Comparing DNA using GEDmatch

This is a basic overview of GEDmatch.

Lately, I’ve been evaluating DNA matches using visualization tools on GEDmatch. Fortunately, I worked in cytogenetics for several years, so I was able to learn the tools available for matching DNA segments at the chromosome level.

The example below displays my DNA heritage mapped to each chromosome.

Admixture Heritage and Chromosome Painting

Eurogenes EUtest V2 K15
Chromosome painting and DNA origins. Pink shows my Native American heritage. Red shows English/Irish. Light green shows Eastern European. (GEDmatch: Eurogenes EUtest V2 K15)

What is GEDmatch?

GEDmatch provides DNA and genealogical analysis tools for amateur and professional researchers and genealogists. DNA matching and visualization tools are free to use.

Example of DNA matches on the same location on the Q-arm of chromosome 17. Each number is a different user matching to my DNA. The pink color indicates that the DNA segment match is <5 centimorgans. The tan vertical line shows the location of the centromere.

DNA segment matches on chromosome 17
DNA segment matches on chromosome 17 – Scandinavian relatives

The DNA matches at the same location indicate that these individuals probably share a common relative. Longer segments are typically associated with closer relatives. See the next example.

DNA match with my daughter and a 4th cousin. The DNA confirmed the paper trail.

Chr16 Madelaine and Christopher
Chromosome 16 – DNA segment match with my daughter Madelaine and 4th cousin Christopher. The DNA match spans the centromere.

Uploading your DNA data to GEDmatch

After you have your DNA tested, by AncestryDNA, 23andme, FamilyTreeDNA or another service, then you can upload the raw DNA file to GEDmatch – at no cost. Then you can use various analysis tools to discover more about your ethnicity and find matches to cousins (who used different testing services).

Getting started…

First, register as a GEDmatch user. Next, upload your raw DNA file. Wait a few days for the database to be updated. Start using the online tools to compare your DNA to others.

Register as a new user

GEDmatch is at

Registration requires your name, email and a password of your choice.

Click HERE to register.

Upload the raw DNA file.

First, you must download the raw DNA file from the testing company. This is a free service, but can take a little time since the file is large. Next, you will upload the zipped raw DNA data file to GEDmatch. See links below.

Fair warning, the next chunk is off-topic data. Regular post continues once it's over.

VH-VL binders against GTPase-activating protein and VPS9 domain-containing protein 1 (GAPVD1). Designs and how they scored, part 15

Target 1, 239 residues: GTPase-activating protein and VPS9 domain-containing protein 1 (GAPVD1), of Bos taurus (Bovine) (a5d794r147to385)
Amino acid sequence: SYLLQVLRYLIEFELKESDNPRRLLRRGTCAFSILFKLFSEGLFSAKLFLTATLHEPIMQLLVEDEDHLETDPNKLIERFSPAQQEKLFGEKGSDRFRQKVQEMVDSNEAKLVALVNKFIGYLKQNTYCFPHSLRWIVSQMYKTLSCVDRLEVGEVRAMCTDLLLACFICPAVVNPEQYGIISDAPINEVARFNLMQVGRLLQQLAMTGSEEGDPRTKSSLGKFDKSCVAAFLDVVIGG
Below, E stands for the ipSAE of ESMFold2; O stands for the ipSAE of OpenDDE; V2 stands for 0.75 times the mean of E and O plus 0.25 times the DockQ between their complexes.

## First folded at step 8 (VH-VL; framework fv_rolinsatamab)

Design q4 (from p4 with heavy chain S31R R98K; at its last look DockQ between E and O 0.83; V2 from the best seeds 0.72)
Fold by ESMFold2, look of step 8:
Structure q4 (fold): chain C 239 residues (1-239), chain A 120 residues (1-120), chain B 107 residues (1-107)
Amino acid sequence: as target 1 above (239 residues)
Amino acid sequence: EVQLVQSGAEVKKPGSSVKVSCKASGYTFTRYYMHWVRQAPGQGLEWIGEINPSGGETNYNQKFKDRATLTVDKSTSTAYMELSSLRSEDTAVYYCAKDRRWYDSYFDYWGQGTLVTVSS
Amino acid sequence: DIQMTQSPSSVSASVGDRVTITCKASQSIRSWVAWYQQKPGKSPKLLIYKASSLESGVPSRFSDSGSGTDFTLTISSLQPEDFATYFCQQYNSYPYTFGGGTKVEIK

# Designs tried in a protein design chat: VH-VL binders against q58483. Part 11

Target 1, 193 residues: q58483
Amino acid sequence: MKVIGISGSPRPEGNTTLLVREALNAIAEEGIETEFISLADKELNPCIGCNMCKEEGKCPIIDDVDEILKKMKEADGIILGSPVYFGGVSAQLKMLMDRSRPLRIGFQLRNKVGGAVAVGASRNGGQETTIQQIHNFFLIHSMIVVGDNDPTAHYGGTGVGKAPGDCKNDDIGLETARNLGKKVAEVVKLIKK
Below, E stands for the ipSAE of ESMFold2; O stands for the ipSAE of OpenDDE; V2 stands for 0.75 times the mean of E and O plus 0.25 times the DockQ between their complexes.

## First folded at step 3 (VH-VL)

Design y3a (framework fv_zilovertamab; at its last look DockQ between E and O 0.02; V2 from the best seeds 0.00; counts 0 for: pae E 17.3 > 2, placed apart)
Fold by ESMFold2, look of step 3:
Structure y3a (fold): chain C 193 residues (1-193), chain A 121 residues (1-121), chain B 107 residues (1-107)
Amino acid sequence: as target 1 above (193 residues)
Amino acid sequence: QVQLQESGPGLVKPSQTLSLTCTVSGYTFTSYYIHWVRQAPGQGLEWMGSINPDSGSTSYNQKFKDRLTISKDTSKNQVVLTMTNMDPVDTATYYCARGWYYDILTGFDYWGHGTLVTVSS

Raw DNA file Uploads
Generic Upload FAST
23andMe fast & easy
Do NOT open or un-zip raw
DNA data files before uploading.

GEDmatch Tools for comparing DNA matches

After a couple of days of processing, the DNA data will show up in the GEDmatch database. You will be assigned a kit number and can use a generic name if you like (for privacy). Once logged into GEDmatch, you will be able to view DNA matches using the ‘One-to-many’ matches tool.

After selecting people to compare, I like to check to see how closely related we are. So I use the Generations Matrix Comparison. In the chart below are several 4th cousins (yellow) and my daughter (shown in green). MRCA = most recent common ancestor.

Generations Matrix Comparison.
Generations Matrix Comparison. Green indicates close relatives.

A Variety of DNA Comparison Tools

GEDmatch has analysis tools for autosomal DNA comparison, plus visualization of matches using a chromosome browser,  clustering, and compact segment mapper. The phasing and triangulation tools are helpful for advanced users (Phase 1 – $10 monthly fee). There is an easy-to-use tool for checking to see if your parents are related. The Admixture (heritage) tool can be useful for finding out where your relatives came from.

The ‘One-to-one’ compare tool is helpful for verifying a DNA match with a cousin.

DNA match with Chris H on chr16
DNA match with me and my 4th cousin spans 21.1 Centimorgans (blue) on Chromosome 16

A fun tool to try is the 3D Chromosome Browser.

Chromosome 15 - DNA segment matches in 3D
Chromosome 15 – DNA segment matches in 3D

Note how the DNA segments match in the same location on chromosome 15. This was a sample of possible relatives from Scandinavia. This is called a ‘pileup area‘ – where several people share DNA segments associated with common relative, many generations back.

Hunter-Gatherer vs. Farmer

Shows the ancient origins of your ancestors.

Eurogenes Hunter_Gatherer vs. Farmer Admixture Proportions
Eurogenes Hunter_Gatherer vs. Farmer Admixture Proportions

This chart shows that I am mostly hunter-gather, including South American, plus a fraction of pygmy hunter gather. I guess my relatives liked to forage for their food. The Baltic hunter gather is from my mom’s family, who has Czech heritage.

DNA Segment Mapper

Try mapping DNA of cousins using the compact segment mapper. The results below display 12 relatives matching my DNA on 22 chromosomes (excluding X, Y). Longer segments indicate more shared DNA.

Dark Blue is my mom, and light blue is my daughter. Red is my great-uncle and orange is his son — my 1st cousin 1x removed.

Compact mapper
Compact mapper – showing matching DNA segments by chromosome

Learning to use GEDmatch

Some tools on GEDmatch are easy to use, like finding DNA matches or predicting if your parents are related. Other tools are complex and take some time to understand. Fortunately there are online tutorials and YouTube videos to help.

The Take Away Message…

Once you have your DNA tested, please upload the raw DNA file to GEDmatch. It’s free, fun to use, and will help you discover new cousins and information about your origins.

Have fun.

Tim Knight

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